Ontario Visit: Fleeting Glimpses – Via Rail Days 2 – 3i

For some reason it is taking much longer to write about my train ride than the actual trip took! However, the time has given my the opportunity to reflect on some of my notes, my very few photos and my hope to do it again!

After warming up from my chilly night in the dome car with an excellent cup of coffee – my own of course – and breakfast I spent a good part of my day staring out the window, reading my book and dividing my window time between my seat, the dome car and the gathering area where people chat, play games, eat and listen to the entertainment. Summer train travel is great for the entertainment side. Usually a small audience yet so appreciative. I am always happy when the powers that be have not allowed economy class to enjoy live music and a break from the eventual monotony or train travel.

I thought I had his name – nope! However, he is from Victoria so maybe I will see his picture somewhere he will be playing when not on-board.

By the time we reached Sioux Lookout time was approaching a standstill. We were not exactly behind, just going through Northern Ontario…..and going, and going. Getting outside was becoming a palpable need for all onboard.

We have some great names for places in Canada!

My seat mate left sometime before Sioux Lookout, I would have the two seats to myself for the remainder of my trip. Small mercies! Soon enough we were in Winnipeg where I was joined one woman to explore the Forks, an area I am now quite familiar with after a few trips to -even staying at – Winnipeg in recent years. The Forks is a great place to stock up, I bought a giant chickpea roti and a vegetarian Somosa (I seemed to have been eating these lovely bundles a lot) to supplement my packed meals. There was so much I expected they would last a couple of days.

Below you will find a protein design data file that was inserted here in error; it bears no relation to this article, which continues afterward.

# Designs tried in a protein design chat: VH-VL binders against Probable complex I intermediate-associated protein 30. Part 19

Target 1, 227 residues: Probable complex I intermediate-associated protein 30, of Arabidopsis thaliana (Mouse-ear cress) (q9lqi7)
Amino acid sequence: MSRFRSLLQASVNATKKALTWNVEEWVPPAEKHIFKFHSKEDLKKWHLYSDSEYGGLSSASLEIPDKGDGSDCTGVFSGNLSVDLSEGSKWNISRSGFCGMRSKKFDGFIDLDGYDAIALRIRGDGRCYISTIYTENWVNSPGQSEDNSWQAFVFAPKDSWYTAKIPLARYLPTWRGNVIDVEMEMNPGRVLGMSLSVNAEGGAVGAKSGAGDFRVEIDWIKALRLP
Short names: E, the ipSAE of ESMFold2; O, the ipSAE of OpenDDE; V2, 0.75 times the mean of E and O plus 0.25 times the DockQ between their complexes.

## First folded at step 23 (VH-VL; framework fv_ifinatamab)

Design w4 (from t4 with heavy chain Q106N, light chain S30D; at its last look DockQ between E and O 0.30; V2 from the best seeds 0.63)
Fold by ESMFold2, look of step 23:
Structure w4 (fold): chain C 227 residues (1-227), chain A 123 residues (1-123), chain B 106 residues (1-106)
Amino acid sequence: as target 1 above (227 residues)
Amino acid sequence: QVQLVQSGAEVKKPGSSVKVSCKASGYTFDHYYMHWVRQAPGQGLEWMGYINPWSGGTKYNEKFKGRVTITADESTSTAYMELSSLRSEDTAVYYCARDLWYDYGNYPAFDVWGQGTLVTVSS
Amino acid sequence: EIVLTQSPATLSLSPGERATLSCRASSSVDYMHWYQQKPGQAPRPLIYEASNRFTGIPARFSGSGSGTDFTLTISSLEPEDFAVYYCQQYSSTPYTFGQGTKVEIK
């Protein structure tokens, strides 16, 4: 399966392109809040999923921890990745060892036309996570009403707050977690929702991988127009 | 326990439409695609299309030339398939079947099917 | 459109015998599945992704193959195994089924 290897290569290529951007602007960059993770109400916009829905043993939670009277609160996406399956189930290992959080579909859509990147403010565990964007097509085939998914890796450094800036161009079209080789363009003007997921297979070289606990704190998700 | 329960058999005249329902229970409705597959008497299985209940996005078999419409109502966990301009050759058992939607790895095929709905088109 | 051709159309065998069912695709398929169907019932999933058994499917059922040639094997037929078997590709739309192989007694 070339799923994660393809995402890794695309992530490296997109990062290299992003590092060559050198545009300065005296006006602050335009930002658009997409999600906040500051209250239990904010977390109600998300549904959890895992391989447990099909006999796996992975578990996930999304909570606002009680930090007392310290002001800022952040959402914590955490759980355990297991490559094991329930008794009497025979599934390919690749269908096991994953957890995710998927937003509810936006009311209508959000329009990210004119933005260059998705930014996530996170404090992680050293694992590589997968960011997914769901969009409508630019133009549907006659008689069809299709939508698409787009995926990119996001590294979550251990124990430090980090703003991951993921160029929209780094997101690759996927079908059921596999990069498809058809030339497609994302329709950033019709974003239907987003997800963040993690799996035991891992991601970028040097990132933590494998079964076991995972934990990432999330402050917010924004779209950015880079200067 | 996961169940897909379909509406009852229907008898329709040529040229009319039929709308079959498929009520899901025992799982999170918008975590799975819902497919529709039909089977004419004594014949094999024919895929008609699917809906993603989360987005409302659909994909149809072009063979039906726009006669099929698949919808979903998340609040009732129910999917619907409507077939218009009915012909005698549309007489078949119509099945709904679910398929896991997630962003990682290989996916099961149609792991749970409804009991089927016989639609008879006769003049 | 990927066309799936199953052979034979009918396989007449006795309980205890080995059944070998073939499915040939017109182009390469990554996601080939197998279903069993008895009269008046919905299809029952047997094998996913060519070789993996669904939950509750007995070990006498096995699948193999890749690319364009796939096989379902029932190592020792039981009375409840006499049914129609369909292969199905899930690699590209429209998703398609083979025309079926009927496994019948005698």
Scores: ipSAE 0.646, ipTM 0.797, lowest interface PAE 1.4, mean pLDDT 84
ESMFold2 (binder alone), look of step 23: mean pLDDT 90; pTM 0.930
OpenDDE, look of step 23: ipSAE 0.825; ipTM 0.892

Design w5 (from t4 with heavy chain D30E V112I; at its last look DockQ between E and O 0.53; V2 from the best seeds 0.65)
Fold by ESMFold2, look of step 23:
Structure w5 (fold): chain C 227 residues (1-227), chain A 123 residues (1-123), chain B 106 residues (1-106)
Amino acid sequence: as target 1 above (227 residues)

I met up with two writers I had talked with while in line in Toronto who were travelling in the sleepers after their attempt to visit me and a fellow passenger onboard had been thwarted. Thinking on our feet one handed me her only business card to take a photo of for me to look up.

Although I have no idea what the book is about beyond her marriage the title intrigues me.

Once the train left Winnipeg, with a new crew, there was a sense of truly going west. Many passengers left the train yet it still seemed quite full, enough that I was a little worried I might lose my double seat.

Hedging my chances: It comes in handy when travelling with the backpacker essentials!

As I wound my way through the muskeg, rocks and mosquito laden land – firmly seated in the AC dome car – I was once again struck by how fortunate I am to be travel in our vast land even though on a cinched tight budget.

Shades of straw with goldenrod hues peeking through green fields and manmade blue ponds turning to mud – it was not yet drought conditions. Saskatchewan fields live up to the oft used patchwork quilt. Arrow straight, stitched side roads to forever. Lovely field of sunflowers appeared outside my window seat – a perfect, silent in memory of the death of my father nine years ago, born in Saskatchewan. Sadly I missed the Perseus Meteor Shower.